Ray of light
Sunshine Deli & Catering
Since the closure of Wildflower Cafe and acclaimed Log Cabin Cafe—which opened in 1981 and was Lake Tahoe’s oldest running breakfast spot—North Shore locals have had limited breakfast options in a place with an already slim selection. (Log Cabin is slated to reopen sometime this spring.) However, in Incline Village, there remains a restaurant that satisfies the needs of both the grab-n-goers and those looking to stay a little longer with friends or family.
More than six years ago, John and Debbie Sullivan saw an opportunity to reinvent a struggling business. They purchased the restaurant, stripped away the old carpet, added on a seating area and updated the menu. The result is what many consider a “go-to” breakfast and lunch spot for Incline locals.
Sunshine Deli & Catering, 919 Incline Way, can be spotted from the road by its colorful sign and flower planters out front. On the inside, brightly painted walls and savory smells give the deli its “sunshiney” feeling. Although the deli is tight on space, there are about a dozen tables that make for a cozy dining experience.
The breakfast menu offers American classics like eggs, toast and potatoes, as well as popular breakfast items like the “Sunny Day” ($5.95). This large bagel sandwich consists of eggs, cheese and a choice of ham, sausage or bacon.
“It’s a really great choice for students because they can load up on carbs and not spend that much money,” co-owner John Sullivan said.
Mexican and French style items on the menu give the deli a culturally diverse feel. Vicky’s chilaquiles ($5.95 small, $8.95 large) is comprised of tortilla chips served with spicy salsa, sour cream, cheese, beans and egg. Two thin and crispy crepes ($7.95) provide a sweeter breakfast.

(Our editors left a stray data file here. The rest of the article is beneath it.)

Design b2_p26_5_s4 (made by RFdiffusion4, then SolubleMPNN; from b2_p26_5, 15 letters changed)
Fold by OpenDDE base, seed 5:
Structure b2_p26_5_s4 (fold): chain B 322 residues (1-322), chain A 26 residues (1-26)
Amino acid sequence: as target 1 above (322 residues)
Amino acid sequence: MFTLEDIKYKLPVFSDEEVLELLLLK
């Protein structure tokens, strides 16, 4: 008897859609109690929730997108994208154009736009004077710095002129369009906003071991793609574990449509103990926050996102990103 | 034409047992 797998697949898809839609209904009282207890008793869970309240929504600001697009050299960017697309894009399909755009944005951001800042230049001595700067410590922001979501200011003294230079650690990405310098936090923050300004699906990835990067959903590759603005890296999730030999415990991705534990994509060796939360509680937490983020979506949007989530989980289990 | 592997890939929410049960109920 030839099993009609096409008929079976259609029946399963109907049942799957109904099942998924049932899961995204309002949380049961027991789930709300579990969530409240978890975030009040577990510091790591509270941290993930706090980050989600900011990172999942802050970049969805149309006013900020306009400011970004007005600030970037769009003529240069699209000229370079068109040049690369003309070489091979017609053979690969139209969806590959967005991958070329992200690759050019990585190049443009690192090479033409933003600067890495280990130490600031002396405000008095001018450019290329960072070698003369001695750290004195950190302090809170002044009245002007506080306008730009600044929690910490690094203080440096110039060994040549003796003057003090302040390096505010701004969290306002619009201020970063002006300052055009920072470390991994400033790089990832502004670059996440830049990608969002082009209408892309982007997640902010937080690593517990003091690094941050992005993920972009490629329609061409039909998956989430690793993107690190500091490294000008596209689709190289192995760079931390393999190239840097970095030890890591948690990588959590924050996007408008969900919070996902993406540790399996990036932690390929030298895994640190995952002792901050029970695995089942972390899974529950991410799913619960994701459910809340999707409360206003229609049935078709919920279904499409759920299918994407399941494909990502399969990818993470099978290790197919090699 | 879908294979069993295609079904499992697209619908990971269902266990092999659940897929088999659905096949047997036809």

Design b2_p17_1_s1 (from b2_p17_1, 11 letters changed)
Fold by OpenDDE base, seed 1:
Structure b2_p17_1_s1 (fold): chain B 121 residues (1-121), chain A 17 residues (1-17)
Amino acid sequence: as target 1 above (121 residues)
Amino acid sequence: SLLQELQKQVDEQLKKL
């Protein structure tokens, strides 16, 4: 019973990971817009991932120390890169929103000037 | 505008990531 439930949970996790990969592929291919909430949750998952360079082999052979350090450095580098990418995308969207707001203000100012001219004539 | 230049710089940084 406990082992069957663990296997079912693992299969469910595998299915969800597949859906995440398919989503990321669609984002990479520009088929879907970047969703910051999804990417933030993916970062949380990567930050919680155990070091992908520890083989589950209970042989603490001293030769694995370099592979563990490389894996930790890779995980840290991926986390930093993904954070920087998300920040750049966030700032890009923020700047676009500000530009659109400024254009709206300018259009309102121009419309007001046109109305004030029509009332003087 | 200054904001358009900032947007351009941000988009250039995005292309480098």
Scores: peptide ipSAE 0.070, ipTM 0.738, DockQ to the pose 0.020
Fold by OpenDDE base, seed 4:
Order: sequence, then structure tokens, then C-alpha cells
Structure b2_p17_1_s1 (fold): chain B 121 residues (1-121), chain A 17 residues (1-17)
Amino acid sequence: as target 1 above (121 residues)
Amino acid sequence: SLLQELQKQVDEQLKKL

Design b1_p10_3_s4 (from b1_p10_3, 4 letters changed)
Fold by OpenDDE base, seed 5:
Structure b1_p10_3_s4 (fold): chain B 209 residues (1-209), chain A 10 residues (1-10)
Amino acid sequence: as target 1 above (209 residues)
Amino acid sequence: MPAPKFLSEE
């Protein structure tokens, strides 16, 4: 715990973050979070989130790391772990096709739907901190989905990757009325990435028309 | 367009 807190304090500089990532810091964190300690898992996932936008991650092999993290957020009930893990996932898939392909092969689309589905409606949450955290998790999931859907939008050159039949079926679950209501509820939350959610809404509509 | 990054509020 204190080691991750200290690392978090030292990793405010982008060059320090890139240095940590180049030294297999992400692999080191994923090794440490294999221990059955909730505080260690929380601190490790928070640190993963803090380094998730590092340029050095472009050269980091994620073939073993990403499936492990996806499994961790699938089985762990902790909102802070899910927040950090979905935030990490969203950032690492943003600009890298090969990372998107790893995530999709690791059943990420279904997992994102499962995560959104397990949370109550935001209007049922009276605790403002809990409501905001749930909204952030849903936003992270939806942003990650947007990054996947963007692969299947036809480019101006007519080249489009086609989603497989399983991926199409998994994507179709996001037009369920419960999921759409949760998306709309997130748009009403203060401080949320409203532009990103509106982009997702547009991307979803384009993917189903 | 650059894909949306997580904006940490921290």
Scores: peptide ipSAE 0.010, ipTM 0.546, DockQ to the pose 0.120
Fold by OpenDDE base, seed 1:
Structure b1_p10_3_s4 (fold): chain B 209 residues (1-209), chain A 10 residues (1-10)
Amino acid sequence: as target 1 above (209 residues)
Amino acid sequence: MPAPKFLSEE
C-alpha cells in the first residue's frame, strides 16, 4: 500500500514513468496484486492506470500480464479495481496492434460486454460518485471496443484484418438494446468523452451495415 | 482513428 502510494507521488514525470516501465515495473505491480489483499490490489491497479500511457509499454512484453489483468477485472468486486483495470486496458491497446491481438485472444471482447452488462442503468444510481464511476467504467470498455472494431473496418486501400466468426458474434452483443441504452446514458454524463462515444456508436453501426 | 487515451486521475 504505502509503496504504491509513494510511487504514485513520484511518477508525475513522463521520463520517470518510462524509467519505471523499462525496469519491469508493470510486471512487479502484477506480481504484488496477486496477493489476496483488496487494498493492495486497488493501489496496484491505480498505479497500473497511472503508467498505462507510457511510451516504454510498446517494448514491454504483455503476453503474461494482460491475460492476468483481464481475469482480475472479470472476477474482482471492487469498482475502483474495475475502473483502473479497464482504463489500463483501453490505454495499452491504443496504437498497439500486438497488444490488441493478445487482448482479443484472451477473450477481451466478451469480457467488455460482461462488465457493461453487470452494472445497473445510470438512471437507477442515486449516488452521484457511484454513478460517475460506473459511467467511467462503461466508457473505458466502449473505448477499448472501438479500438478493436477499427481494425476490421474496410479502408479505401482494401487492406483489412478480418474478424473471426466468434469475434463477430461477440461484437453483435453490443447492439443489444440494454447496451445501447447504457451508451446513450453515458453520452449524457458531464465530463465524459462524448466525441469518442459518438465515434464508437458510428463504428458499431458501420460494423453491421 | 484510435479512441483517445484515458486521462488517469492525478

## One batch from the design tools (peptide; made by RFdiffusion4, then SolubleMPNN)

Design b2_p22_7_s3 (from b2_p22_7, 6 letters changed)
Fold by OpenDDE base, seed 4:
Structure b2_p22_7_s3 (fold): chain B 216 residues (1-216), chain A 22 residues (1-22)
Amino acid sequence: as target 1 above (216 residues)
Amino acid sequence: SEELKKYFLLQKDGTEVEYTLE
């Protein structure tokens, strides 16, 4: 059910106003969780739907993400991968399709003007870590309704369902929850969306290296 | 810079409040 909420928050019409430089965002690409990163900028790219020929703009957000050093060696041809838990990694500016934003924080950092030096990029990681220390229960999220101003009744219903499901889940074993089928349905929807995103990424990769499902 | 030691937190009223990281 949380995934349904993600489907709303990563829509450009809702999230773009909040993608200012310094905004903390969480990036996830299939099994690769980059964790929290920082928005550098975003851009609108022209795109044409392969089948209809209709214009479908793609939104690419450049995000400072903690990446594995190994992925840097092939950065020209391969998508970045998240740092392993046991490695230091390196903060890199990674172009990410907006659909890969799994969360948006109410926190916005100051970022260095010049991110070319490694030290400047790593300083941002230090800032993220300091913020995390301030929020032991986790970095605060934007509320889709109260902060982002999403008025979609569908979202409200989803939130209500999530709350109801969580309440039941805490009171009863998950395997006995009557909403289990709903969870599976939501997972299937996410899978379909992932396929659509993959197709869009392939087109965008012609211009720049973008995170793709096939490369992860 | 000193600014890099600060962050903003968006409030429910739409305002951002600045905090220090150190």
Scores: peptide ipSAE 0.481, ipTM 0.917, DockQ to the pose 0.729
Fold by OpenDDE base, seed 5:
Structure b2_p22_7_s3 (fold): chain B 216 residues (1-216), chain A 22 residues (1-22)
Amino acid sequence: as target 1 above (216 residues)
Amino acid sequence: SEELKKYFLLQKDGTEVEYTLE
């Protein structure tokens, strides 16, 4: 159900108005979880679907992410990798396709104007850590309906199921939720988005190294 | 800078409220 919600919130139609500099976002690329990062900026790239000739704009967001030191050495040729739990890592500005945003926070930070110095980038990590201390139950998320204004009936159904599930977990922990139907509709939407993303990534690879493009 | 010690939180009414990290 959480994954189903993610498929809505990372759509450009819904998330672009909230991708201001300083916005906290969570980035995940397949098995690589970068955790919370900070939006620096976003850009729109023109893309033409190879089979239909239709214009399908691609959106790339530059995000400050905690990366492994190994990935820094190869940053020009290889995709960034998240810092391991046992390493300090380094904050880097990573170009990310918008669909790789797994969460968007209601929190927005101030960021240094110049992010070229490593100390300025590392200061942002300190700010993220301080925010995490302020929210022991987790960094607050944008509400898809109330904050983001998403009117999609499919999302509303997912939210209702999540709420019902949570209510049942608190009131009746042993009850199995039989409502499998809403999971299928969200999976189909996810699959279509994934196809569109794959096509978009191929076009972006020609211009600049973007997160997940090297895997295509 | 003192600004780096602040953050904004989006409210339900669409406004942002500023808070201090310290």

During lunchtime, a local favorite is the mango cashew chicken wrap ($5.95). It’s one of the few original items that have been on the menu since before the Sullivans purchased the cafe. John Sullivan said the wrap is in such high demand they sometimes run out of the ingredients for it. Sunshine’s homemade soups (quarts cost between $11-$13)—like French onion or turkey chili—are another good option for a light lunch, or a yummy take-out gift for a friend feeling under the weather. Other lunch options include a variety of sandwiches and salads.
The staff at Sunshine is friendly, checking in on the lives of regulars in true mom-and-pop style. One of the Sullivans is always working in the store, six days a week. A few perks to Sunshine’s food—it’s always served quickly, making it convenient for busy people heading to or taking a break from work or school; and the coffee is self-serve at the counter and always free.
The newest addition to the business, which the Sullivans say they are looking to expand, is catering. Available on the website is a full list of the packages the cafe provides, including breakfast, lunch, dinner and dessert options for different occasions ranging from meal-at-home options to galas.
“I enjoy catering quite a bit,” Sullivan said. “I get to meet one on one with customers and really get into satisfying what they want, and it’s a lot of fun.”